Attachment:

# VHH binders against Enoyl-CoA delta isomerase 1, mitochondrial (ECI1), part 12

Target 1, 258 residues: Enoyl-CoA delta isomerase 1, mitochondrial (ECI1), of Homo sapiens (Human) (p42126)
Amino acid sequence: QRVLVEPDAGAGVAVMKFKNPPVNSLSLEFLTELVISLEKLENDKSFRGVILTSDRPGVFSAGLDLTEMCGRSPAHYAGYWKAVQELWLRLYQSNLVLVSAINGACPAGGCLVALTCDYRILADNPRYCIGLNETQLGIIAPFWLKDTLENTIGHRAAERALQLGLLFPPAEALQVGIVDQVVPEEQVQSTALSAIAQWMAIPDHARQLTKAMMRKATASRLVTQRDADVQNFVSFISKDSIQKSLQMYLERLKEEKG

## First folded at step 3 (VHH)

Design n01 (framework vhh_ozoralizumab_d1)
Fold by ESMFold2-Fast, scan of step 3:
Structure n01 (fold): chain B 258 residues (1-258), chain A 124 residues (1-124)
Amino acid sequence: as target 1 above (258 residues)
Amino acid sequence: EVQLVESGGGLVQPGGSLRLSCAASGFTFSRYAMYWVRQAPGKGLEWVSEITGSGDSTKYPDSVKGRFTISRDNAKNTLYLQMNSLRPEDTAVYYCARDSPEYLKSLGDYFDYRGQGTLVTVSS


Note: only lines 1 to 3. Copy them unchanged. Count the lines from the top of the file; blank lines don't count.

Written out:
# VHH binders against Enoyl-CoA delta isomerase 1, mitochondrial (ECI1), part 12

Target 1, 258 residues: Enoyl-CoA delta isomerase 1, mitochondrial (ECI1), of Homo sapiens (Human) (p42126)
Amino acid sequence: QRVLVEPDAGAGVAVMKFKNPPVNSLSLEFLTELVISLEKLENDKSFRGVILTSDRPGVFSAGLDLTEMCGRSPAHYAGYWKAVQELWLRLYQSNLVLVSAINGACPAGGCLVALTCDYRILADNPRYCIGLNETQLGIIAPFWLKDTLENTIGHRAAERALQLGLLFPPAEALQVGIVDQVVPEEQVQSTALSAIAQWMAIPDHARQLTKAMMRKATASRLVTQRDADVQNFVSFISKDSIQKSLQMYLERLKEEKG